How the Truck-as-a-Service Model Solves Electric Truck Growing Pains

March 23, 2022

Operating a fleet of heavy-duty diesel trucks comes with exponentially greater challenges year after year, including tightening emission regulations, pressure from customers to improve corporate and supply chain sustainability, and fluctuating diesel fuel prices that impact profit margins and make long-term forecasting difficult. Electrifying your truck fleet offers effective solutions to these problems, but numerous economic and operational challenges could slow market uptake, including high upfront electric vehicle and infrastructure costs, limited public funding and incentives, unknown vehicle resale value, and shorter vehicle range coupled with a lack of public charging infrastructure.  

WattEV is developing an innovative solution to eliminate these entry barriers for shippers and carriers wanting to transition to battery-electric trucks.

A new start-up based in Southern California, WattEV, is developing an innovative solution to eliminate these entry barriers for shippers and carriers wanting to transition to battery-electric trucks. WattEV’s Electric Truck-as-a-Service (TaaS) model provides access to battery-electric trucks at a per-mile or per-route rate nearly on par with diesel, inclusive of vehicles, costs of charging infrastructure, installation, and maintenance. This model, designed and led by industry experts, can help reduce the upfront costs of vehicle electrification for carriers by facilitating deployment using the trucks as a service rather than as capital assets.

“With the purchase of our first battery-electric Class 8 VNR Electrics from Volvo Trucks, we are excited to launch WattEV’s Truck-as-a-Service model and begin making progress toward our goal of revolutionizing the way the nation transports freight,” said Salim Youssefzadeh, CEO, WattEV. “We are grateful to partner with an OEM that shares the same commitment to freight electrification, as well as an advisory board made up of transportation logistics leaders, charging infrastructure and software experts, and policy and finance specialists.”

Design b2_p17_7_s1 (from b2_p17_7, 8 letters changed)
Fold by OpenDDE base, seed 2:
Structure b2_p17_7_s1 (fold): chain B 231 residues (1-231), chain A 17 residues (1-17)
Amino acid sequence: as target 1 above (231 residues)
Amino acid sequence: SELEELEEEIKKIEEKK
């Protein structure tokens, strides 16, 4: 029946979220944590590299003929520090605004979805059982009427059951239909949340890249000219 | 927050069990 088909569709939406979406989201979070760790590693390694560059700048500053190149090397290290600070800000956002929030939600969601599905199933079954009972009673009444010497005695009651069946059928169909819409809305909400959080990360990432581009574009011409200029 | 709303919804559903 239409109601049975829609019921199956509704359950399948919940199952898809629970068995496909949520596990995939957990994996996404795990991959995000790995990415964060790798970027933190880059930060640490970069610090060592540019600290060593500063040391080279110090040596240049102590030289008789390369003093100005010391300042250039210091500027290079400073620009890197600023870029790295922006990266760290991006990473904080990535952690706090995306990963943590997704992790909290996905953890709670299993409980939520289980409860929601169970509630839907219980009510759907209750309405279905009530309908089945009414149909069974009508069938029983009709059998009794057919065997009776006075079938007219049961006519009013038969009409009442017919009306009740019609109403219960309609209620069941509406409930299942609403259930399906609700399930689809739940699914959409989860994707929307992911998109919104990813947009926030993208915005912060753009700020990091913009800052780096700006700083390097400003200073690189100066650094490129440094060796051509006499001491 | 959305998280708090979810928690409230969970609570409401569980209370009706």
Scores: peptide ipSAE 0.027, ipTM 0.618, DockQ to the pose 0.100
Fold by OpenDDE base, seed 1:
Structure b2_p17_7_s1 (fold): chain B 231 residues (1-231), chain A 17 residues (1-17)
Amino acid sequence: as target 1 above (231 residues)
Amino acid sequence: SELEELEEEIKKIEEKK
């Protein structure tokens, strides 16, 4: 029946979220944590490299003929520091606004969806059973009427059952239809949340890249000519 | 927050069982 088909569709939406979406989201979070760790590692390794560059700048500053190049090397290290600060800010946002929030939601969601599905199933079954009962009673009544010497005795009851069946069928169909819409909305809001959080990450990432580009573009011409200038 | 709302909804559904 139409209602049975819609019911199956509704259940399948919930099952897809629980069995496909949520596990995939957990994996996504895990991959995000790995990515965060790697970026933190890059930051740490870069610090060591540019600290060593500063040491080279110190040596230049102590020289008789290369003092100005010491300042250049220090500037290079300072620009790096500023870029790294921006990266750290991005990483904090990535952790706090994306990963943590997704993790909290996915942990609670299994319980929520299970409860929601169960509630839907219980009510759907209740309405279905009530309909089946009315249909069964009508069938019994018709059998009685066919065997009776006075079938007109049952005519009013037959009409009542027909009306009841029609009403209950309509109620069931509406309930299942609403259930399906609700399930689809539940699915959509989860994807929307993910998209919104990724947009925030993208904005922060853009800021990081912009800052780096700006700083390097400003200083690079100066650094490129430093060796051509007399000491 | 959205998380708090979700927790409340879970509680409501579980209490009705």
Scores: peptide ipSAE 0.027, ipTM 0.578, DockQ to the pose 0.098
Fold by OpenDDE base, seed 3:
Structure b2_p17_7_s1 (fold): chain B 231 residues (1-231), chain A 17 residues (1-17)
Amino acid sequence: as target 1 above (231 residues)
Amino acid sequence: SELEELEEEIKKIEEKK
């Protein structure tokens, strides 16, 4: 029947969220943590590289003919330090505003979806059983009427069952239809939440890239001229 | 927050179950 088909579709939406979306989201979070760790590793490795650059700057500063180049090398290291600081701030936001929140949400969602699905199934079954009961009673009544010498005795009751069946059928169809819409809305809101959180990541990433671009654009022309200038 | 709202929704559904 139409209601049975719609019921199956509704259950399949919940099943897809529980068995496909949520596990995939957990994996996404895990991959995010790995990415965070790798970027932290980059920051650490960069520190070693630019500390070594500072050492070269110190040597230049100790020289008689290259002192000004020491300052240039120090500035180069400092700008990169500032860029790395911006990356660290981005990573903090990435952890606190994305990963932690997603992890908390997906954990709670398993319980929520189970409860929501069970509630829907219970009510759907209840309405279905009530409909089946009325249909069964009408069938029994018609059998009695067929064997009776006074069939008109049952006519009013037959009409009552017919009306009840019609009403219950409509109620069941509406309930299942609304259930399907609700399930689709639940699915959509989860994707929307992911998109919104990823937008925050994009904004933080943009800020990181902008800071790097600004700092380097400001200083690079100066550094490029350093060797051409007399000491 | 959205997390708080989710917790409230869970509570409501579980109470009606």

Volvo VNR

WattEV has ordered 50 Class 8 Volvo VNR Electric trucks to launch its unique TaaS model in California. Over the next several months, the Volvo VNR Electric trucks, which have a range of up to 275 miles, will begin operating on routes between California’s San Joaquin Valley, Inland Empire, and the Ports of Long Beach and Los Angeles. WattEV plans to scale its TaaS fleet to 12,000 battery-electric trucks by 2030.

Shippers, carriers, and 3PLs can utilize WattEV’s TaaS model for a variety of freight logistics including import and export drayage, domestic intermodal drayage, and regional services. The TaaS model is ideally suited for routes up to 250 miles from origin with up to 39,000 pounds of cargo.

“Volvo Trucks applauds WattEV’s unique approach to accelerating fleet electrification through its TaaS model, which aims to remove potential barriers to adoption so that fleets of all sizes can get access to electric Class 8 trucks and perform local and regional delivery with zero-tailpipe emissions,” said Peter Voorhoeve, president of Volvo Trucks North America. “This type of innovative thinking is necessary to transform how the industry transports freight, and we look forward to collaborating with WattEV as they scale their TaaS fleet across California and the nation.”

“This type of innovative thinking is necessary to transform how the industry transports freight, and we look forward to collaborating with WattEV as they scale their TaaS fleet across California and the nation.”

WattEV is building a public network of heavy-duty battery-electric truck charging depots to support its TaaS model and to service major transportation corridors, connecting shipping ports with freight distribution centers and warehouse locations. WattEV’s first public truck charging depots will be in Bakersfield, San Bernardino, and near the Port of Long Beach, and will feature 360 kW CCS chargers. The company’s development pipeline also includes multiple locations on Interstate 5 highway with the goal of creating a zero-emission corridor from the ports in the south to Sacramento in the north.

As WattEV’s public charging network expands nationwide, the company plans to scale its depots to provide 1.2 MW charging capability for ultra-fast charging concurrent with availability of trucks from OEMs that support the upcoming MCS standard. The public charging depots along the highways will utilize onsite solar fields and energy storage, providing customers access to renewable energy at average costs lower than grid-connected public charging stations. 

To learn more about WattEV and to contact their team for a complimentary quote, please visit WattEV’s website and WattEV at ACT Expo in booth #1813.